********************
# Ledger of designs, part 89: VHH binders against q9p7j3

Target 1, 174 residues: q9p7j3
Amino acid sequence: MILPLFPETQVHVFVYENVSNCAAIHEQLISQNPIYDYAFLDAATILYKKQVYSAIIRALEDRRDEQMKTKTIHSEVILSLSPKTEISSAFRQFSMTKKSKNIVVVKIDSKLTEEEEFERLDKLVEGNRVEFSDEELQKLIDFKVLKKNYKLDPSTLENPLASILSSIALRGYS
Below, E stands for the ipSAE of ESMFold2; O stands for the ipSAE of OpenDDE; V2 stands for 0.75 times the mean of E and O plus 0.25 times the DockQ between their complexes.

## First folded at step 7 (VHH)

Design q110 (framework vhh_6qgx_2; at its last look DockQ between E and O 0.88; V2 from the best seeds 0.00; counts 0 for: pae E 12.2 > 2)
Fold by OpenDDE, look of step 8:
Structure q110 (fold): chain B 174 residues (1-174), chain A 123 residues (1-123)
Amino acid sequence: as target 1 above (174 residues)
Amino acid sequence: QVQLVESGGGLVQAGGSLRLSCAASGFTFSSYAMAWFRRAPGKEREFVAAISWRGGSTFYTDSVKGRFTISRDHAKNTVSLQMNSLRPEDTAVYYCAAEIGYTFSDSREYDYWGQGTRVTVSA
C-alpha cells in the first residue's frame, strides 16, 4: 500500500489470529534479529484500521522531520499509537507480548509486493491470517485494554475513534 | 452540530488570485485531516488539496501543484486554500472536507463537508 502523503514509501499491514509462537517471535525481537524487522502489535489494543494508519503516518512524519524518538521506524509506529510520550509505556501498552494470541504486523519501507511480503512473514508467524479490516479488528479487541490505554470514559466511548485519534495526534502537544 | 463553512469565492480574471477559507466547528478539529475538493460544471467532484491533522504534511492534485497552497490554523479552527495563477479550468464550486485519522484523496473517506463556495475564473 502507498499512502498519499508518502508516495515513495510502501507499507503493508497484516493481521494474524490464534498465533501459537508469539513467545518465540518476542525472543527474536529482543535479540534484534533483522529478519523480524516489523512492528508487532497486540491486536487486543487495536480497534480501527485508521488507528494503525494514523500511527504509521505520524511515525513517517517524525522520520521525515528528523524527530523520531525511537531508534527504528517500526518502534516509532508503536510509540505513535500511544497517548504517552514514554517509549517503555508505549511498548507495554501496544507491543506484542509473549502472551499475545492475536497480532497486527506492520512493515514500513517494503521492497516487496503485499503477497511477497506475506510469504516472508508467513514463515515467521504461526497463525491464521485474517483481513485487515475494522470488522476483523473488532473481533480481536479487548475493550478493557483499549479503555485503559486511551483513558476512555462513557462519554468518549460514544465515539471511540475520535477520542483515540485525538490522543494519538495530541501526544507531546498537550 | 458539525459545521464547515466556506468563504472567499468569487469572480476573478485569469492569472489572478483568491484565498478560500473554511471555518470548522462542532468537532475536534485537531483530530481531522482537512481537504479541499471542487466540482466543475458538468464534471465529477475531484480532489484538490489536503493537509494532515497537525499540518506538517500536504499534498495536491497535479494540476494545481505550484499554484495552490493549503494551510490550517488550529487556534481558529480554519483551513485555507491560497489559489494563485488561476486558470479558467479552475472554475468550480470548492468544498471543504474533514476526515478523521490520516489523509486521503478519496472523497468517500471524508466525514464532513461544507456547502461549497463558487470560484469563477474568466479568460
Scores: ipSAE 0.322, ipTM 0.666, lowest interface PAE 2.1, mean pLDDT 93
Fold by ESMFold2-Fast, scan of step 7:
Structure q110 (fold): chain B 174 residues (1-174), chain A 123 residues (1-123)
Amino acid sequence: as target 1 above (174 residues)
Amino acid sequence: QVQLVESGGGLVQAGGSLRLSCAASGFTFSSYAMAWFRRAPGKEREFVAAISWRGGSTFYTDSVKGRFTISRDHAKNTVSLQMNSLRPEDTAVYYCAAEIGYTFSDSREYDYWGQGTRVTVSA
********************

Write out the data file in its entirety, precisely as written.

# Ledger of designs, part 89: VHH binders against q9p7j3

Target 1, 174 residues: q9p7j3
Amino acid sequence: MILPLFPETQVHVFVYENVSNCAAIHEQLISQNPIYDYAFLDAATILYKKQVYSAIIRALEDRRDEQMKTKTIHSEVILSLSPKTEISSAFRQFSMTKKSKNIVVVKIDSKLTEEEEFERLDKLVEGNRVEFSDEELQKLIDFKVLKKNYKLDPSTLENPLASILSSIALRGYS
Below, E stands for the ipSAE of ESMFold2; O stands for the ipSAE of OpenDDE; V2 stands for 0.75 times the mean of E and O plus 0.25 times the DockQ between their complexes.

## First folded at step 7 (VHH)

Design q110 (framework vhh_6qgx_2; at its last look DockQ between E and O 0.88; V2 from the best seeds 0.00; counts 0 for: pae E 12.2 > 2)
Fold by OpenDDE, look of step 8:
Structure q110 (fold): chain B 174 residues (1-174), chain A 123 residues (1-123)
Amino acid sequence: as target 1 above (174 residues)
Amino acid sequence: QVQLVESGGGLVQAGGSLRLSCAASGFTFSSYAMAWFRRAPGKEREFVAAISWRGGSTFYTDSVKGRFTISRDHAKNTVSLQMNSLRPEDTAVYYCAAEIGYTFSDSREYDYWGQGTRVTVSA
C-alpha cells in the first residue's frame, strides 16, 4: 500500500489470529534479529484500521522531520499509537507480548509486493491470517485494554475513534 | 452540530488570485485531516488539496501543484486554500472536507463537508 502523503514509501499491514509462537517471535525481537524487522502489535489494543494508519503516518512524519524518538521506524509506529510520550509505556501498552494470541504486523519501507511480503512473514508467524479490516479488528479487541490505554470514559466511548485519534495526534502537544 | 463553512469565492480574471477559507466547528478539529475538493460544471467532484491533522504534511492534485497552497490554523479552527495563477479550468464550486485519522484523496473517506463556495475564473 502507498499512502498519499508518502508516495515513495510502501507499507503493508497484516493481521494474524490464534498465533501459537508469539513467545518465540518476542525472543527474536529482543535479540534484534533483522529478519523480524516489523512492528508487532497486540491486536487486543487495536480497534480501527485508521488507528494503525494514523500511527504509521505520524511515525513517517517524525522520520521525515528528523524527530523520531525511537531508534527504528517500526518502534516509532508503536510509540505513535500511544497517548504517552514514554517509549517503555508505549511498548507495554501496544507491543506484542509473549502472551499475545492475536497480532497486527506492520512493515514500513517494503521492497516487496503485499503477497511477497506475506510469504516472508508467513514463515515467521504461526497463525491464521485474517483481513485487515475494522470488522476483523473488532473481533480481536479487548475493550478493557483499549479503555485503559486511551483513558476512555462513557462519554468518549460514544465515539471511540475520535477520542483515540485525538490522543494519538495530541501526544507531546498537550 | 458539525459545521464547515466556506468563504472567499468569487469572480476573478485569469492569472489572478483568491484565498478560500473554511471555518470548522462542532468537532475536534485537531483530530481531522482537512481537504479541499471542487466540482466543475458538468464534471465529477475531484480532489484538490489536503493537509494532515497537525499540518506538517500536504499534498495536491497535479494540476494545481505550484499554484495552490493549503494551510490550517488550529487556534481558529480554519483551513485555507491560497489559489494563485488561476486558470479558467479552475472554475468550480470548492468544498471543504474533514476526515478523521490520516489523509486521503478519496472523497468517500471524508466525514464532513461544507456547502461549497463558487470560484469563477474568466479568460
Scores: ipSAE 0.322, ipTM 0.666, lowest interface PAE 2.1, mean pLDDT 93
Fold by ESMFold2-Fast, scan of step 7:
Structure q110 (fold): chain B 174 residues (1-174), chain A 123 residues (1-123)
Amino acid sequence: as target 1 above (174 residues)
Amino acid sequence: QVQLVESGGGLVQAGGSLRLSCAASGFTFSSYAMAWFRRAPGKEREFVAAISWRGGSTFYTDSVKGRFTISRDHAKNTVSLQMNSLRPEDTAVYYCAAEIGYTFSDSREYDYWGQGTRVTVSA